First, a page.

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Do's and don'ts of digital marketing

These days, it is no longer a question of if companies should execute a digital marketing strategy, but rather how to best execute a meaningful and engaging approach that generates results.

For many companies, digital marketing, especially on social media channels, is intimidating. Here are a few simple do’s and don’ts of digital marketing to help ensure customers will get your message:

1. Find the right channels

You have a target market, and in order to reach them effectively, you need to identify the right channel where you can reach out to them with your content. The type of channel you select will depend on your targeted audiences. For example, visual-based marketing strategies may get good results using Pinterest or Instagram, while B2C (business to consumer) marketing will get better headway with Facebook and Pinterest.

2. Post original content

Stand out and be noticed by posting high-quality original content that targeted audiences will like and remember. To get the best outcome out of your content strategy, be sure to gear all content on your website, blog and social media for your customers. Valuable and relevant content is what will get your business ranked high on the first page of Google search. Make sure the content you produce answers a question, solves a problem or provides valuable insight.

Do's and don'ts of digital marketing

3. Know your brand; know your competitors

Having an active and efficient branding strategy is what differentiates your business from your competitors. Before spending money on digital marketing, be sure to build a strong brand. Similarly, knowing what you are up against is the best way to stay ahead of your competition. Knowing what your competitors offer and how their products are better or worse than yours can help make your business stand out. You can use your competitor’s weaknesses and strengths to improve your marketing.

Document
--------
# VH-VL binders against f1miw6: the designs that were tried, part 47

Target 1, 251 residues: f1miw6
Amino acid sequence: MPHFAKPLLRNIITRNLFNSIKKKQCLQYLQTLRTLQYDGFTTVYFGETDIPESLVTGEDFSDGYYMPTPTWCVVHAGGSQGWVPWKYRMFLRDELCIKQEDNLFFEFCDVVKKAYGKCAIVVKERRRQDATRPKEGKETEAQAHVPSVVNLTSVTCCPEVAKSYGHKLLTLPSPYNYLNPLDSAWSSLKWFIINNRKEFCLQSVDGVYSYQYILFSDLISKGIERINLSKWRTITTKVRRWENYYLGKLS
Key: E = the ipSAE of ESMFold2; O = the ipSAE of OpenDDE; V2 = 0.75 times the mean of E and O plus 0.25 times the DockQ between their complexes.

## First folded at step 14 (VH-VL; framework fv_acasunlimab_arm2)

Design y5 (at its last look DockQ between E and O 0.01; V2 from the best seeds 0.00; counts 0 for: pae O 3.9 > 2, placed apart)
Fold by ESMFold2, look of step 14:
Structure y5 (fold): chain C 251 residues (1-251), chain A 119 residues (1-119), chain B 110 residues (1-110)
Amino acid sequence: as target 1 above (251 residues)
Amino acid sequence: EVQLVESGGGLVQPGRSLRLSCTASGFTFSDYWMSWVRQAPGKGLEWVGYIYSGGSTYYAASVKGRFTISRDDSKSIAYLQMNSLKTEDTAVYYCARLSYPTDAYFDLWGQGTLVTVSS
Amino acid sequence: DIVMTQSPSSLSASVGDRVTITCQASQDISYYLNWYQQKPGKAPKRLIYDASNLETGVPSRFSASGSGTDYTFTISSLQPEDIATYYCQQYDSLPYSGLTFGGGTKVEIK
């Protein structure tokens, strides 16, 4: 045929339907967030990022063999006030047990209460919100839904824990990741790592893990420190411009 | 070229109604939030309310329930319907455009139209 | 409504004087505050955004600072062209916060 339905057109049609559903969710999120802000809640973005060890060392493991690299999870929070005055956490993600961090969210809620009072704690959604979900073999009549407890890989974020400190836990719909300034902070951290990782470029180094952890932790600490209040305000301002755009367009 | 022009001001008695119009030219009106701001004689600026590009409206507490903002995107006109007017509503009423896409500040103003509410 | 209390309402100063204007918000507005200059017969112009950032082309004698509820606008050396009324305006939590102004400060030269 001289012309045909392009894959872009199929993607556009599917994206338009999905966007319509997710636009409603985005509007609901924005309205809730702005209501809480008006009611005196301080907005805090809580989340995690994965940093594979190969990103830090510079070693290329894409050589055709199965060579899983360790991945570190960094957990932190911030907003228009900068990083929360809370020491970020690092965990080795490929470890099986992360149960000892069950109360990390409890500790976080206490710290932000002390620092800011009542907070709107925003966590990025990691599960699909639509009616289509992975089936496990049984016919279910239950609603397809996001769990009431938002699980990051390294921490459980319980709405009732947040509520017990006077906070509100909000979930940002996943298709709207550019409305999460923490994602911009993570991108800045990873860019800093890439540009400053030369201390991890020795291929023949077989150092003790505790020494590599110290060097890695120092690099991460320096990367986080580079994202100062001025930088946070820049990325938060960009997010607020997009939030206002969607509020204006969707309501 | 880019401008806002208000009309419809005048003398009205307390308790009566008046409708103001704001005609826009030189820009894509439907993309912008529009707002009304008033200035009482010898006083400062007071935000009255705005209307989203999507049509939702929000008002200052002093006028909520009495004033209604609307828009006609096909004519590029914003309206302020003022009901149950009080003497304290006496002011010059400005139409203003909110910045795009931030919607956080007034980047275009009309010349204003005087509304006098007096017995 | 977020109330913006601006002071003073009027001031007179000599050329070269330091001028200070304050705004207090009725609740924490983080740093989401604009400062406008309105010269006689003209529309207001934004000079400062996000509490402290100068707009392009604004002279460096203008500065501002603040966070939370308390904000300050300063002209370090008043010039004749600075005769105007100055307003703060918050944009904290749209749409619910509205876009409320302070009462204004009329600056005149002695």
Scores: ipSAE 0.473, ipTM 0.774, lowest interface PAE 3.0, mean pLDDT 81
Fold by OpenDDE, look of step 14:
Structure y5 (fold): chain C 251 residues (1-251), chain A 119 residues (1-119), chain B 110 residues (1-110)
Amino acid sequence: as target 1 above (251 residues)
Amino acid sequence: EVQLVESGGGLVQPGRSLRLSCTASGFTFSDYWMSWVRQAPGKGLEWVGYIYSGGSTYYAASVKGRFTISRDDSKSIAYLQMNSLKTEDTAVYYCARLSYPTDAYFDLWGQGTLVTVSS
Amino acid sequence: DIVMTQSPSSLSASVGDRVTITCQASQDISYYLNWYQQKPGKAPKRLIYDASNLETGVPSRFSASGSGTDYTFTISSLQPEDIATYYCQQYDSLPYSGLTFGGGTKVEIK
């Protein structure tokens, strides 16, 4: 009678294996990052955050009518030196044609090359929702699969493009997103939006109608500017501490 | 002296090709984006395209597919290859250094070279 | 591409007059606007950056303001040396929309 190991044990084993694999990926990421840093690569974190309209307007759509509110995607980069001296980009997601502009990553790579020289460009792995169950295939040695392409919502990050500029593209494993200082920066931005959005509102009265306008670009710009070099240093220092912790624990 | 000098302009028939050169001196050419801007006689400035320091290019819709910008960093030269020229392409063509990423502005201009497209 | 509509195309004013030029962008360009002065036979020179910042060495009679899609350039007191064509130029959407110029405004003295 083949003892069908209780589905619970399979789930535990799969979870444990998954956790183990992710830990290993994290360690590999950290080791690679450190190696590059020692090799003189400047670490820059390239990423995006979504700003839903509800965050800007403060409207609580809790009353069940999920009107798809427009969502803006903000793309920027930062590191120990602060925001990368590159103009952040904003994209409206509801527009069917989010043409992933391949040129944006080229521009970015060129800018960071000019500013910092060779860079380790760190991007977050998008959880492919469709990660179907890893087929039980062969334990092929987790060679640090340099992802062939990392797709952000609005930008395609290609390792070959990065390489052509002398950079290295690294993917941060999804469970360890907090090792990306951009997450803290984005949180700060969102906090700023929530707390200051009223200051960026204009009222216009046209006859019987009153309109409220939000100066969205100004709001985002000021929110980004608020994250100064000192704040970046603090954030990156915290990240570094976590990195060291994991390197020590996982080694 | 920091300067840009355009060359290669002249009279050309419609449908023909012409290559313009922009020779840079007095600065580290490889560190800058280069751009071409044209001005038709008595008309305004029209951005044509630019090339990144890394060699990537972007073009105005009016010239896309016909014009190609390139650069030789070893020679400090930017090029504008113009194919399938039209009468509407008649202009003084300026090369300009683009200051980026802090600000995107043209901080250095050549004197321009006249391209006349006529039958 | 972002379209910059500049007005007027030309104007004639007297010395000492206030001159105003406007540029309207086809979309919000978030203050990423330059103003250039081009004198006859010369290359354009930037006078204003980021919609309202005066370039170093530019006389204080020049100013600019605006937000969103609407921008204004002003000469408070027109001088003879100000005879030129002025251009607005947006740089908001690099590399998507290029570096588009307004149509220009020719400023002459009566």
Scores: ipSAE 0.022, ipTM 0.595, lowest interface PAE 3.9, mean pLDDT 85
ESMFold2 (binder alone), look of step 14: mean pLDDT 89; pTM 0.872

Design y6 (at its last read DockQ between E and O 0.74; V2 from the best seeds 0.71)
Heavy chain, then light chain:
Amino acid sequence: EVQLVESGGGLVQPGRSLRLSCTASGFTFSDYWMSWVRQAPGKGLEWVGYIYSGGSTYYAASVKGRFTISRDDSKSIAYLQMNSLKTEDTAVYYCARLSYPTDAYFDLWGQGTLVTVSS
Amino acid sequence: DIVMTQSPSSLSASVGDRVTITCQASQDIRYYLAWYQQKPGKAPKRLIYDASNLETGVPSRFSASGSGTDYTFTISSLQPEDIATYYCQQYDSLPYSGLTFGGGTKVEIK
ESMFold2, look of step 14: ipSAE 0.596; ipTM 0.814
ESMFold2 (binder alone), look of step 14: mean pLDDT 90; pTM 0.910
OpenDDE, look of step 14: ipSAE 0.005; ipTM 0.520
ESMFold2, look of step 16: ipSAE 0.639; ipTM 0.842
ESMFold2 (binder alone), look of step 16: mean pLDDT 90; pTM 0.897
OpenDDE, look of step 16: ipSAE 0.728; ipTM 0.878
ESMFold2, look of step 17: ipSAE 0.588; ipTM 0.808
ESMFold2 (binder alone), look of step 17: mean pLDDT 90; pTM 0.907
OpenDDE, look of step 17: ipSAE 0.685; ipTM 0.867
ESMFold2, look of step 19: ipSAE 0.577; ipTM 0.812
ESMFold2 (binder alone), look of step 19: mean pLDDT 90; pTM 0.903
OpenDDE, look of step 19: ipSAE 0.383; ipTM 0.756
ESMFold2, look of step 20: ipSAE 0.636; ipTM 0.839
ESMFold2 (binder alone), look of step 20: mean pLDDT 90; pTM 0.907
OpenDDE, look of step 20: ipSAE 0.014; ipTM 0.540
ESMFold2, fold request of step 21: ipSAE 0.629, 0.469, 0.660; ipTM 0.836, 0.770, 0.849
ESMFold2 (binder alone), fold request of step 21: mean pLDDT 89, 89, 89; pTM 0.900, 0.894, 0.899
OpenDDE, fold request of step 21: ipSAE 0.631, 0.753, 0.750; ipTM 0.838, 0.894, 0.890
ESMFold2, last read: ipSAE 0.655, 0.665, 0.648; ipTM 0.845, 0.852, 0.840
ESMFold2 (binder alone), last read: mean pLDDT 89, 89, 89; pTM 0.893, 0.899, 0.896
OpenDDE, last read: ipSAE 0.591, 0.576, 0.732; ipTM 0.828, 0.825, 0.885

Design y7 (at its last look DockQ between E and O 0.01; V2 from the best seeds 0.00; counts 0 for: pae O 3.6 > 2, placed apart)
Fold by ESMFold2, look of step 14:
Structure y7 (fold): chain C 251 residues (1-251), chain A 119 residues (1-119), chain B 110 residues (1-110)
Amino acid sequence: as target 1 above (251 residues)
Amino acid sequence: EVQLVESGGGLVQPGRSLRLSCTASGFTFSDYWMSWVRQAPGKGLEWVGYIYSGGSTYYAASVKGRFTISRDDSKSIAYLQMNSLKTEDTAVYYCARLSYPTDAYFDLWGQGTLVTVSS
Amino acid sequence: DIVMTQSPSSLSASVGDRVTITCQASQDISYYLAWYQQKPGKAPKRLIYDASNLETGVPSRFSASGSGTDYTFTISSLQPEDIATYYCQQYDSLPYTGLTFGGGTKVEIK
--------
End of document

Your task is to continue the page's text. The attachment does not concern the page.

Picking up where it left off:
4. Engagement and personalisation are essential

Digital marketing is customised. You have to know your audience and what works. You can't be a bullhorn, but rather have to go for engagement – you want people to talk on your page; you want a smaller community that's engaged as opposed to a large audience that's not engaged.

5. Have your digital house in order

Have a website and send out a regular newsletter. Engage with your community to build social capital via your website, newsletters and social media channels.

6. Don’t spam

The best type of digital marketing reaches its audience by consent. When you start clogging up inboxes and hitting social media feeds every few minutes, you quickly lose that. The line between consistent effort and spamming shouldn’t be hard to draw, although some companies still struggle with it. For most firms, the digital marketing should be targeted to ramp up for specific events—a sale promotion for example—and slowed down to a consistent but mostly unobtrusive pace the rest of the time.

7. Don’t put all your eggs in one basket

The results count when it comes to the long term for digital marketing, but they shouldn’t dictate what you do. There are a lot of outlets for digital marketing, and some of them will suit your business better than others. Some people prefer to create monthly newsletters or write articles for partner sites, while others prefer the smaller but more regular activity of Twitter, Facebook or Instagram.

However, if your company naturally takes to a type of digital marketing, it may well be worth continuing even if the results aren’t what you’d like. Try out different marketing techniques to find out what the best way to market your business is. Instead of putting all your eggs in one digital marketing basket, take advantage of the various elements of marketing available.

8. Don’t “sell”

People don’t want hard sell any more. If you want to nurture a healthy interaction and engagement with your targeted audiences, then do not sell your product. Post about ideas, concepts, and answers to solutions – get their trust with your content first – and they’ll be interested enough to want to know more about what it is you have to offer.

About Simon Campbell-Young

Having started his career as a startup partner for FSA Distribution in 1990, Simon Campbell-Young went on to start his own company called Memtek Distribution in 1995. This was sold to a public company called Siltek Holdings between 1998 to 2000. Shortly thereafter, he took his experience in the technology sector, garnered over more than 23 years, to form specialist distribution company Phoenix Distribution in 2000.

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